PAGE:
4. That's the setup for shooting glasses I have, and I love it. My ophthalmologist is a shooter, so he 'gets it'. He rigged up a sci-go looking set of test glasses without telling me what he was doing, then had me go outside and walk around. It felt a bit weird at first, but after a few minutes I found it to be just what I was hoping for; perfect front-sight clarity as well as distance. When I went back in and told him Winner! he replied "you were either going to love them, or barf on the sidewalk." Apparently only half of the population can tolerate having two wildly different single-vision lenses, and there are no predictors whether they'll work for you or not, you just have to try them. The brain will either adapt, or it won't. The Doc strongly recommended getting Oakley-brand lenses as they are of much better quality than most, and I did. The visual clarity is downright stunning. They're two years old now and I'm still amazed every time I put them on. My daily-wear progressive tri-focal lenses that cost twice as much aren't near as 'pure'.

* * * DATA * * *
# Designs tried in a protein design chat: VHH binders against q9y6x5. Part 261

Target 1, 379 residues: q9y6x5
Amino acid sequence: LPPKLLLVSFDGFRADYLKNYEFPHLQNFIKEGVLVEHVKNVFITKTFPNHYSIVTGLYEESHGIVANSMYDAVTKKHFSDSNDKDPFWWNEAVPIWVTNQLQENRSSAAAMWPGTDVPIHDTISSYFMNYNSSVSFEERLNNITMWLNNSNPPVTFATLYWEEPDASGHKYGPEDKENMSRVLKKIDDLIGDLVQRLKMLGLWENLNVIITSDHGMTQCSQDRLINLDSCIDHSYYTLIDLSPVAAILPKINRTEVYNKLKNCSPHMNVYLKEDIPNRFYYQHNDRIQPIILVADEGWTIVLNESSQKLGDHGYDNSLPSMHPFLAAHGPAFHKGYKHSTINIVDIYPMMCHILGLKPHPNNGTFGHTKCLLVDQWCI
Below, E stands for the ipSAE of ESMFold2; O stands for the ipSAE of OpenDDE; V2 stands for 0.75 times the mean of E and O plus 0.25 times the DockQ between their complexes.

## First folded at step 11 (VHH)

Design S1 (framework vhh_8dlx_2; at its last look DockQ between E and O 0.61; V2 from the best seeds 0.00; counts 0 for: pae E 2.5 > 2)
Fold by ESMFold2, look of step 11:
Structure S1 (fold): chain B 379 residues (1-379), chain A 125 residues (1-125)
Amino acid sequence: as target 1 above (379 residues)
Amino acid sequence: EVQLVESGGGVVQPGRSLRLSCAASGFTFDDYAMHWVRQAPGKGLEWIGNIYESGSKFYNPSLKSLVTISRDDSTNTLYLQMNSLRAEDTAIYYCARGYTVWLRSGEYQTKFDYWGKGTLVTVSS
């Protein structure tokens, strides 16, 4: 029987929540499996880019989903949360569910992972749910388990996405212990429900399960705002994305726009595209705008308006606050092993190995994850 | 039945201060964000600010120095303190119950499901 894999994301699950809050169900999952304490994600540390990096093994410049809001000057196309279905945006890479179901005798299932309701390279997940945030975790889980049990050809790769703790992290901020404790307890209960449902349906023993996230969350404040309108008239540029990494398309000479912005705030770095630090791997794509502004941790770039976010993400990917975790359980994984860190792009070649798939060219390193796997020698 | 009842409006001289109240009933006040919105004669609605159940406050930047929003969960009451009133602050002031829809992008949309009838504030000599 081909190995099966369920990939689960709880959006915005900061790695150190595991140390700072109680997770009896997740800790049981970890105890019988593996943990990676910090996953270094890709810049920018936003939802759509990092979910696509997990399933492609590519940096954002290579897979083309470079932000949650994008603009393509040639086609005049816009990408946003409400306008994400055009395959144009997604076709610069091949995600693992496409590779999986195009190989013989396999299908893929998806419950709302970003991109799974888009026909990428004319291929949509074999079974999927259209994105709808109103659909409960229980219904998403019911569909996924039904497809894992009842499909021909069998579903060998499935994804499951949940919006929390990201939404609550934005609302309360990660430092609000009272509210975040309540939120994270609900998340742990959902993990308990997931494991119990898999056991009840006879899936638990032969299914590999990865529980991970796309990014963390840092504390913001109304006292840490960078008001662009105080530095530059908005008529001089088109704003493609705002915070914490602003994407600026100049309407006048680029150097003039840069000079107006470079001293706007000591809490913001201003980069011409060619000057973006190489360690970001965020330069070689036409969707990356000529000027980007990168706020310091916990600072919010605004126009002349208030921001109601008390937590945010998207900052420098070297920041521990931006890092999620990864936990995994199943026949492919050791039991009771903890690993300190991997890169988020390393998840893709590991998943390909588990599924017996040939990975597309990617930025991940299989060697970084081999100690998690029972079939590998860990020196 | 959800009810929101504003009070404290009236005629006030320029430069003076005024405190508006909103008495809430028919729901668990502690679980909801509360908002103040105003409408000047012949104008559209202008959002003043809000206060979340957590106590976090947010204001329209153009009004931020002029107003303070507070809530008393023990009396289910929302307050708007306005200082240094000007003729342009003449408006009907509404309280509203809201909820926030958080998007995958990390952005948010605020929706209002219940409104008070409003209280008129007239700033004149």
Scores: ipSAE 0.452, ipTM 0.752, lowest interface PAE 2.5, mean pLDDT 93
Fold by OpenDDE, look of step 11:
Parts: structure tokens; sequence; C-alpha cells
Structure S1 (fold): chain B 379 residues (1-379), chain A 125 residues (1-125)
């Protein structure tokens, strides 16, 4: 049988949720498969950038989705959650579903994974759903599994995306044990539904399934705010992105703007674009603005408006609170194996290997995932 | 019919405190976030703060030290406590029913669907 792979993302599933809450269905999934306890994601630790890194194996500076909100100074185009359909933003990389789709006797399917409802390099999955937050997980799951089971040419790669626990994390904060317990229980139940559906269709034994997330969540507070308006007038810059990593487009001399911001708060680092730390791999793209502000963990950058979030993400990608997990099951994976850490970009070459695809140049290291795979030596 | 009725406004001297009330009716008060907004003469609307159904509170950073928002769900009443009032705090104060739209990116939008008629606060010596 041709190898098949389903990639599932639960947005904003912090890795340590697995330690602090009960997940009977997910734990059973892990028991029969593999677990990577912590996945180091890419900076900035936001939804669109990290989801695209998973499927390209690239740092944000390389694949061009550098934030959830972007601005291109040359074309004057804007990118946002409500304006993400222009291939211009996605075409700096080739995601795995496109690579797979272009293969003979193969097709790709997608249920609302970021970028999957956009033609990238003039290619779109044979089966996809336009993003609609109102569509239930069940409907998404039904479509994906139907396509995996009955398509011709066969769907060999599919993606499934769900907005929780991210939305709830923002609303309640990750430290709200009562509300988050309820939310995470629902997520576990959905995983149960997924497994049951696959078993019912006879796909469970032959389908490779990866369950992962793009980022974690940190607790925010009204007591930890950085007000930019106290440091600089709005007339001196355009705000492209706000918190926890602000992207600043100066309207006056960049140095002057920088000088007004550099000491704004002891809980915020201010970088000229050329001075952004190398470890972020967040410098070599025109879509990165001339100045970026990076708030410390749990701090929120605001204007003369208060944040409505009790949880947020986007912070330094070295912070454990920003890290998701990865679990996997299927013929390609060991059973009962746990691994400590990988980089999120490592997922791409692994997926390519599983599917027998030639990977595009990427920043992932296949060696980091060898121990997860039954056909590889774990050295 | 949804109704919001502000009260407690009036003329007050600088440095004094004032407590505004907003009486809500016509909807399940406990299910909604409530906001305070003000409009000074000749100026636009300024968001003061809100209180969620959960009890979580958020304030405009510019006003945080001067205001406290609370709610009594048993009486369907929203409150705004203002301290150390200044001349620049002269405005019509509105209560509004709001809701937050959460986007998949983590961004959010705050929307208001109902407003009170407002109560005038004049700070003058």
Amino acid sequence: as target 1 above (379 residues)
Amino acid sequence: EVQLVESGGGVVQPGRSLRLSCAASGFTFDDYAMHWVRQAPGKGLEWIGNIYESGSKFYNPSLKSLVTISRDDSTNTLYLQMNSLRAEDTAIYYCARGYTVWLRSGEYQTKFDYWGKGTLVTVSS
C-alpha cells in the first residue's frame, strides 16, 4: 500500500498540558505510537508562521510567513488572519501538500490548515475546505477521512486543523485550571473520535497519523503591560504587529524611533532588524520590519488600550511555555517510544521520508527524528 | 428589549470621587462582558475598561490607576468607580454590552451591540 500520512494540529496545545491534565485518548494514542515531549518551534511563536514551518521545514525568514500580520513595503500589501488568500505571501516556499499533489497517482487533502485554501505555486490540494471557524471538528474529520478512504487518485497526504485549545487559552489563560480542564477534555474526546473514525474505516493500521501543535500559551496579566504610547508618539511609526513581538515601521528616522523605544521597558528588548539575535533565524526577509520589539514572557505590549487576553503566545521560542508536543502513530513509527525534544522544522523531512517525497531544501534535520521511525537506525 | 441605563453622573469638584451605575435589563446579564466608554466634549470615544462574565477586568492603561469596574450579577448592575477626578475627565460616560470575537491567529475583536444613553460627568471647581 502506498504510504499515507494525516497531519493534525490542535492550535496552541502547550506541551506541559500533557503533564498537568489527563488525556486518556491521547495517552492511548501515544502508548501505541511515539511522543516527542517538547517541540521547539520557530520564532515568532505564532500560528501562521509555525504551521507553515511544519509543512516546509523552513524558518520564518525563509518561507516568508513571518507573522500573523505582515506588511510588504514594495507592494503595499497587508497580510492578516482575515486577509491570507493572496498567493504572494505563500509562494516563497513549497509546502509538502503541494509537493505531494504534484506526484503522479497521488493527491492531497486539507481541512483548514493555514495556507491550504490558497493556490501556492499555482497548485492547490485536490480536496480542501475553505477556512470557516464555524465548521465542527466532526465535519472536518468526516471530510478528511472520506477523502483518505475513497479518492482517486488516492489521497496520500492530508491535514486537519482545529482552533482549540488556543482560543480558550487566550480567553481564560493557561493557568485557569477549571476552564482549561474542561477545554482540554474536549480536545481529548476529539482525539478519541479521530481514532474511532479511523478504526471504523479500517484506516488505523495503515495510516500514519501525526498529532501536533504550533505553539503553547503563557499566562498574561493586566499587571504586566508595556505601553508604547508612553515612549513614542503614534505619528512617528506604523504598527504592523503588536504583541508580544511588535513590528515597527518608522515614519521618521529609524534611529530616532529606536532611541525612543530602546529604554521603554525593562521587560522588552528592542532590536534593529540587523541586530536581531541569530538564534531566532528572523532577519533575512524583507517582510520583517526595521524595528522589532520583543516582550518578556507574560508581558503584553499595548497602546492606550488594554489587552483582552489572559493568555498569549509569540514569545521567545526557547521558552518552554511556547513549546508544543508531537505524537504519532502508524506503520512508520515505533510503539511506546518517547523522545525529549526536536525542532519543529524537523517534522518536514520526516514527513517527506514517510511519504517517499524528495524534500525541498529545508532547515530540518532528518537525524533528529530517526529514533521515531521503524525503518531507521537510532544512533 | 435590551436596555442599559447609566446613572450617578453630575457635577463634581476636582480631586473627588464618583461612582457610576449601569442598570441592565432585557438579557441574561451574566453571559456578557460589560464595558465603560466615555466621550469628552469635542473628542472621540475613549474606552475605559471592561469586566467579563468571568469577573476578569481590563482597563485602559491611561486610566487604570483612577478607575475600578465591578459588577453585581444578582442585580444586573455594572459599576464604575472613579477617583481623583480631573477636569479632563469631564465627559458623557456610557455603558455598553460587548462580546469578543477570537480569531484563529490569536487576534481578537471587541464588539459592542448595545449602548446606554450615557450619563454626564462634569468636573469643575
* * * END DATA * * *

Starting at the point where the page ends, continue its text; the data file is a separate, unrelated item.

5. Good job, Andy! Next time you're at the Grocery, pickup (don't buy, just pickup) an 8 lb bag of pet food and tell yourself "I've lost this much weight already!" Side note: what communities do you shoot USPSA/IDPA in? I get up to Michigan once or twice per year...
  6. I'll sort range brass down to the big brand names, and then the multitude of "off-brands" go into a single separate bin. When loading that off-brand brass, more often than not, if a round won't gage, won't plunk, COL too long, or primer won't seat, it'll be CBC brass. Total PITA. As of late, if I spot CBC brass, it goes straight in the junk brass bin. It's not worth the hassle.
  7. WNC gun shows: You can buy Sport Pistol powder for $21-$23 per 1 lb or $80 per 4 lb., Titegroup even less. Win or Fed SPP/LPP for $27-$29 per 1K. Headstamp sorted, shiny clean, deprimed 9mm brass for 2.3 cents ea, or 2.0 cents for 5k or more. I ain't cleaning it/wasting my time for 2.0 each. There are two vendors that my pals and I have purchased from several times, I just send an email a couple weeks out asking them to 'bring my order'. They haven't failed yet!